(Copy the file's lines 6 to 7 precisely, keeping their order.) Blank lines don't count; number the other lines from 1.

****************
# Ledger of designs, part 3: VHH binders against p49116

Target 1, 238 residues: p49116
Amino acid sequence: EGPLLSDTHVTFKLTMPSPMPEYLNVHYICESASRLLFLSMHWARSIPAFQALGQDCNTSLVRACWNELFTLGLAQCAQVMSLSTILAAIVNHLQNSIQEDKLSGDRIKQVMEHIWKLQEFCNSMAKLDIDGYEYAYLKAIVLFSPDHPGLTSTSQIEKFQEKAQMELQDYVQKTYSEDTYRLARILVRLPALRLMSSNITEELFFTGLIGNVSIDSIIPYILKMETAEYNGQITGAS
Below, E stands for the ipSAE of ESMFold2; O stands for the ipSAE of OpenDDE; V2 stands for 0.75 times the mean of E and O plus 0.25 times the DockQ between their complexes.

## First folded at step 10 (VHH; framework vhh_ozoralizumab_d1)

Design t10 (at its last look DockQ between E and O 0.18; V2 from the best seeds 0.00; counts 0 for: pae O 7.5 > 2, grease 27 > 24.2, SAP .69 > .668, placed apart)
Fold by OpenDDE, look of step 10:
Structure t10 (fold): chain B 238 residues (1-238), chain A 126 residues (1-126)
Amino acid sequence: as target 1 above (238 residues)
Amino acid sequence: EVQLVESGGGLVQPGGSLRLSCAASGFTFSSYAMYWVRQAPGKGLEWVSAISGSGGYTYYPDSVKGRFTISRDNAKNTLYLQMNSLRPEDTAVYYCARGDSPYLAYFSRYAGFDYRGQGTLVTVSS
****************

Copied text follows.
Design t10 (at its last look DockQ between E and O 0.18; V2 from the best seeds 0.00; counts 0 for: pae O 7.5 > 2, grease 27 > 24.2, SAP .69 > .668, placed apart)
Fold by OpenDDE, look of step 10: